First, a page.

Freezing Whole Roasted and Peeled Chile Pods

I had rubbed the blistered peels off of some good sized Hatch New Mexico chile pods that I thought would be perfect for chile rellenos. However, I wanted to freeze them and make the rellenos another day. I also wanted to freeze the batch in such a way that I could grab just a few without having to thaw a whole bag of pods.

I figured laying the green hatch chile pods out on cookie sheets would give me individually frozen pods but I didn’t want them sticking to the cookie sheet. I also wanted to freeze two layers of chile pods. What to use, waxed paper or parchment paper for lining the sheet?

It turns out, in my little experiment anyway, that parchment paper does a better job and lets go of the pods nicely. The chile had a tendency to stick to the waxed paper.

Just spread out a piece of parchment paper on the cookie sheet and lay the pods on the parchment paper side by side but don’t let them touch. Put the cookie sheets in the freezer overnight. You should then be able to move the frozen pods into a freezer bag, get them right back into the freezer, and have a handy supply of New Mexican chilis to draw from when you get a hankering for chile rellenos.

Celebrating Hatch New Mexico Green Chile

Central Market locations in Texas and an assortment of Tex-Mex restaurants usually set aside a couple weekends this time of year to celebrate the green Hatch chile harvest.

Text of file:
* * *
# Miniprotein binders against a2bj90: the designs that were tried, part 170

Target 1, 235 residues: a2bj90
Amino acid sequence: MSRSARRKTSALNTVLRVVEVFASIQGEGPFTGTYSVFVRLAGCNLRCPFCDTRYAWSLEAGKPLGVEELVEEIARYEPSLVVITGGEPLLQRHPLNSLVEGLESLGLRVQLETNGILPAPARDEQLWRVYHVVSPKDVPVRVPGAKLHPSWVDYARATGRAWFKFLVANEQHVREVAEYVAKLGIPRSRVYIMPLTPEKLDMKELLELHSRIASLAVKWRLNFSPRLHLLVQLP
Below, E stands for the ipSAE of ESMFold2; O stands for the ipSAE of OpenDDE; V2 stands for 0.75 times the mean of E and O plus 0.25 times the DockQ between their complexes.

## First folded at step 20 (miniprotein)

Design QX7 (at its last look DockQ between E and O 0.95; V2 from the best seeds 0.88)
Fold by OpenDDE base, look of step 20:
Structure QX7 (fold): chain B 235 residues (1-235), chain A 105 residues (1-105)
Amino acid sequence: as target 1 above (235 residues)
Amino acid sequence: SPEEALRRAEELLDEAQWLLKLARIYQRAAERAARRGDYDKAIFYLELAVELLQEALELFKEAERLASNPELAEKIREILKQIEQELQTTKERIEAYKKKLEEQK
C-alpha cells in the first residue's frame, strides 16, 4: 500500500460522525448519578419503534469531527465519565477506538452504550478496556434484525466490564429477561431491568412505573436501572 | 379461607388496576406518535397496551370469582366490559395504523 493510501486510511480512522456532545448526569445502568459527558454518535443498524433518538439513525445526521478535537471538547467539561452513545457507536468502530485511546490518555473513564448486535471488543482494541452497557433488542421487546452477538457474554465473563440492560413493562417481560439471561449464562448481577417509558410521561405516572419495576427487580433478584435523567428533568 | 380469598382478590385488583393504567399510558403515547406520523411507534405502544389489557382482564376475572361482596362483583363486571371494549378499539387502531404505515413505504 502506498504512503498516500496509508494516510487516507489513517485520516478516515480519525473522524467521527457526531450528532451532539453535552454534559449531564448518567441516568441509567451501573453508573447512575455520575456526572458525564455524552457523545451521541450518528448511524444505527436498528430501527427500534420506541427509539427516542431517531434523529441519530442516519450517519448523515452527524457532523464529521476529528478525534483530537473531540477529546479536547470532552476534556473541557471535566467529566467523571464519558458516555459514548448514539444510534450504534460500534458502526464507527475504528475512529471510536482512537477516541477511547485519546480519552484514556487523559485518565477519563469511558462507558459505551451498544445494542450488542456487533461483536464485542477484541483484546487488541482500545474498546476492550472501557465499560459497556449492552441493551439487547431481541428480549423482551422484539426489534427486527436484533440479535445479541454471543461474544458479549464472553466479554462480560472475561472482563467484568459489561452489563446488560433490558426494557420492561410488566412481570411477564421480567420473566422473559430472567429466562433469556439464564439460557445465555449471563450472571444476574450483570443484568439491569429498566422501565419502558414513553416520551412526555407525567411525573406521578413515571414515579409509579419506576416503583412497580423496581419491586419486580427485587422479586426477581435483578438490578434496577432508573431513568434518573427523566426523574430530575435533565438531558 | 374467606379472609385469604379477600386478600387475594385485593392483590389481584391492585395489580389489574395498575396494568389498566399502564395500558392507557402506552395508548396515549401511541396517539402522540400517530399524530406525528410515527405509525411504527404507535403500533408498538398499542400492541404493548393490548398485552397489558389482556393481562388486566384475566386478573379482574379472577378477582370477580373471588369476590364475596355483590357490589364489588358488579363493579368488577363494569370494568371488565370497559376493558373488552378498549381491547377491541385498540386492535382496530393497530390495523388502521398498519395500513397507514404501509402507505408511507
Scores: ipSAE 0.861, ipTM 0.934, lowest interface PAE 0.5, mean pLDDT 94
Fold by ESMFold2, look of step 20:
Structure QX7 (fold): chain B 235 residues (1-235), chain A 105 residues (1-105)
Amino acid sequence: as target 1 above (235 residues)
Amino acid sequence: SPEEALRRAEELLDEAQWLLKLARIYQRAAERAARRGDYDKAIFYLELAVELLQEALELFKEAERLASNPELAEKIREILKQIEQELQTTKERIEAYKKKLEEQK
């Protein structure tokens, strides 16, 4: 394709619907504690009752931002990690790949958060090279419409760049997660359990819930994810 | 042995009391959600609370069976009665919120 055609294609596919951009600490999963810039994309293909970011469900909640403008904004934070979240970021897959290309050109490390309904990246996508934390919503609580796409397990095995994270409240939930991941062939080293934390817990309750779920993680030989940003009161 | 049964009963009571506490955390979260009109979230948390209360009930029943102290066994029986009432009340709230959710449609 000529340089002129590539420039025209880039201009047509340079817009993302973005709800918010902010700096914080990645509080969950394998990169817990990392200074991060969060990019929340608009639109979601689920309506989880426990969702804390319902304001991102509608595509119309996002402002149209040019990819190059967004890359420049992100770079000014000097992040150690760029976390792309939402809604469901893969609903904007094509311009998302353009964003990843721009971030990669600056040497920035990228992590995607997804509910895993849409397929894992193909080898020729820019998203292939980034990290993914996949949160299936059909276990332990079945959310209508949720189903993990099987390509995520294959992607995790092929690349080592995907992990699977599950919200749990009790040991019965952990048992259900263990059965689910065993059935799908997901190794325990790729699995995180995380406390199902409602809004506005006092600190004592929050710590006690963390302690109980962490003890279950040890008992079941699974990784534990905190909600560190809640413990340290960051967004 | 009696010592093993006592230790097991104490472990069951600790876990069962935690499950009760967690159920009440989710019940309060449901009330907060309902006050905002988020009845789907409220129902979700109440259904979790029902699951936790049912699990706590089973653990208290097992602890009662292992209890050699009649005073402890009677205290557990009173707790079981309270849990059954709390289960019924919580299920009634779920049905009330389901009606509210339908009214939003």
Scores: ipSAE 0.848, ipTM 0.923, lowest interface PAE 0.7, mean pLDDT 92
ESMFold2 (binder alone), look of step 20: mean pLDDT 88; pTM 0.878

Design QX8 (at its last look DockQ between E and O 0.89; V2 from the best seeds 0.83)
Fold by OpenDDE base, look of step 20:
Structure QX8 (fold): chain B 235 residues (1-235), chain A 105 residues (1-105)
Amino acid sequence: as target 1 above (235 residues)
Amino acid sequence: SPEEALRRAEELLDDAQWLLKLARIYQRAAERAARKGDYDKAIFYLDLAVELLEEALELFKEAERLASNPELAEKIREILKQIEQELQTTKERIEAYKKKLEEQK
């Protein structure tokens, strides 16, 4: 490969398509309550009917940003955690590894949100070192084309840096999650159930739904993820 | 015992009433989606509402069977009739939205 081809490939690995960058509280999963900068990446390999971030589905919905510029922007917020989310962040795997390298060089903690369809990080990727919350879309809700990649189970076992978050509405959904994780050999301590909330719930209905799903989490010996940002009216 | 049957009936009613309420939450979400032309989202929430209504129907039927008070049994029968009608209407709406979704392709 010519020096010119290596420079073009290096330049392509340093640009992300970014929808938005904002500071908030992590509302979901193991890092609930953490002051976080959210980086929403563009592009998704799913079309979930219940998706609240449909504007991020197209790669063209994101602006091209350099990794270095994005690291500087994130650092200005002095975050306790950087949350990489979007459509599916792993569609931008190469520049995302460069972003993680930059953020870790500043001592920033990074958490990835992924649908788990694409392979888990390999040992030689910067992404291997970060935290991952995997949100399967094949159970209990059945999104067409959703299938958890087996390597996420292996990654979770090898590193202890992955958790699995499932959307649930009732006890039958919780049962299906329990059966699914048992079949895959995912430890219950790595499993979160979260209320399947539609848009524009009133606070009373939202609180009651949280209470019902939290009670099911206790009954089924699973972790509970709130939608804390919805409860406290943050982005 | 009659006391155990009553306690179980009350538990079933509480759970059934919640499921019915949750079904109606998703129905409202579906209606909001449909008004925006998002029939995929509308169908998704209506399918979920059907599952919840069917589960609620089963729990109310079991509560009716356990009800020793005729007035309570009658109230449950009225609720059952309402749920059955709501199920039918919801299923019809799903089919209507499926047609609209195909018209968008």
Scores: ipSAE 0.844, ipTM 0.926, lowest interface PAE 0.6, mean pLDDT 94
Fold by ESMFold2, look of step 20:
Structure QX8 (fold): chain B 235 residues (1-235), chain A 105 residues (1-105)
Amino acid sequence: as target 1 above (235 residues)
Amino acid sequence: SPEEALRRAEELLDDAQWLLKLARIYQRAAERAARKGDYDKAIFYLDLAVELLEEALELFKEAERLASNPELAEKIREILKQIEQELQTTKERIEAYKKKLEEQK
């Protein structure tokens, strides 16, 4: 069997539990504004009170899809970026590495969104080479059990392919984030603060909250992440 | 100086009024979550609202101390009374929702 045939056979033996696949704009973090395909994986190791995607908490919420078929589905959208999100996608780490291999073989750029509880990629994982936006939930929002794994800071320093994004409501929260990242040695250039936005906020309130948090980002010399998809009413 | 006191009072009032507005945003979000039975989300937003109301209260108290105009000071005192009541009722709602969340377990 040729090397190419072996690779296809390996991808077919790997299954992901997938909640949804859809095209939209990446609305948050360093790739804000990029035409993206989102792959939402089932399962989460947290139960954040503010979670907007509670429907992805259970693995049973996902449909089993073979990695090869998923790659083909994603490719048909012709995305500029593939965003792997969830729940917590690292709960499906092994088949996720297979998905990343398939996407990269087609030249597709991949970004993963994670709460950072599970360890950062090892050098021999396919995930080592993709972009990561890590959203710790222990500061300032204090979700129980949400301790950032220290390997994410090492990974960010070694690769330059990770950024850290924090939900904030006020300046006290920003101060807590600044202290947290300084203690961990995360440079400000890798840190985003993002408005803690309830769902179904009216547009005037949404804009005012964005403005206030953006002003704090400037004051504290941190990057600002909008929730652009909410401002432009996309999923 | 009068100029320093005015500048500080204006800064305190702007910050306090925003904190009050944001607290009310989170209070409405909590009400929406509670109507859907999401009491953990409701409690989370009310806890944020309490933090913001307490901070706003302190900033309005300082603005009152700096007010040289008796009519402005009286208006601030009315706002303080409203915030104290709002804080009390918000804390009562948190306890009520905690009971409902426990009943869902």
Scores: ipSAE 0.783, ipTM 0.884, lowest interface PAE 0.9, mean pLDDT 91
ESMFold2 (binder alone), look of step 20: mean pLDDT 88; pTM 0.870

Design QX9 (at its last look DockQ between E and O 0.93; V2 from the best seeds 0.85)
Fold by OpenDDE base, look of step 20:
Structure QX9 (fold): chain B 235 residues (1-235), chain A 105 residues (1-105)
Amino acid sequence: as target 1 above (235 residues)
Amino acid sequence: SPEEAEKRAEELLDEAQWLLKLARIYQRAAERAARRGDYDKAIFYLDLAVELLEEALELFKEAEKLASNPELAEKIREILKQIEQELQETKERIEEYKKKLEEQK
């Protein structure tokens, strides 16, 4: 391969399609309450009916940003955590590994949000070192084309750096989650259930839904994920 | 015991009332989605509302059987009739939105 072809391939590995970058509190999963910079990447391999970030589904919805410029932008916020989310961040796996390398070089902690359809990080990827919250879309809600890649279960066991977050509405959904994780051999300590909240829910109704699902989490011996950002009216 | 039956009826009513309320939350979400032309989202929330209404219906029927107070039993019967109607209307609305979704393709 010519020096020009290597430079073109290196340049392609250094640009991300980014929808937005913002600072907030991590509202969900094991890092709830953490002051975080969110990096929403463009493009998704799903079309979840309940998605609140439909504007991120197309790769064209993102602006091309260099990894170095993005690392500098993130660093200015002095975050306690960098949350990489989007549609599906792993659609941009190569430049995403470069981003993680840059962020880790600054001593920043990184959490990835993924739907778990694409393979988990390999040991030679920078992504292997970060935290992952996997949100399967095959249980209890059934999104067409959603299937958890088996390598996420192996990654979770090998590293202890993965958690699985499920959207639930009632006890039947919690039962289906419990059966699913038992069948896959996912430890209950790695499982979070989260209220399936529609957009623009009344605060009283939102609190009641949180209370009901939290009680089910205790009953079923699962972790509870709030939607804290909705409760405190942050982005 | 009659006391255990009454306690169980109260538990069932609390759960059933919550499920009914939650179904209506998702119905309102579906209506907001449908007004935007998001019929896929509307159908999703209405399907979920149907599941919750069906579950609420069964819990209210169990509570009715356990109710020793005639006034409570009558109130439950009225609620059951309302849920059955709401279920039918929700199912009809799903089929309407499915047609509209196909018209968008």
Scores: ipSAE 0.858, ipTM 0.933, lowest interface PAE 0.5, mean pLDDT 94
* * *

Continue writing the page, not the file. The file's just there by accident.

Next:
Not wanting to miss out, I zipped over to the Central Market Dallas location last Friday. They had a couple guys out front flame roasting the famous New Mexican chile by the case. Inside the store were various displays of fresh Hatch chile that you could buy bulk. “A” list pods, I should mention.
Central Market is known for their in-house bakery, among other things, so I picked up some hamburger buns and sourdough bread baked with bits of Hatch chile. You could also buy hamburger patties or sausage with the New Mexico green goodness mixed in. Those I passed because it’s pretty easy to make your own at home.

I also got home with a case of Hatch chile that had been fire roasted an hour or so before. The inside of my car still smells like roasted New Mexican chili, but who’s complaining? I’ll have to admit that the chiles looked pretty ugly with a real good toasting put on them. But the outer skin slides off real easy.

It’s New Mexico Chile Season

You know the Hatch chile season is really underway when you walk into a Walmart in Rowlett, Texas and come face to face with long green New Mexican chile goodness.

What surprised me a little was the improved quality of the green Hatch chili pods over what I had seen the other day at a local Albertsons.

These green chile pods were closer to “A” list. Sure there were some small curly pods to avoid, but plenty of long, flat, heavy green chiles. The kind to take home to Mama Relleno, if you know what I mean.  And I think you do.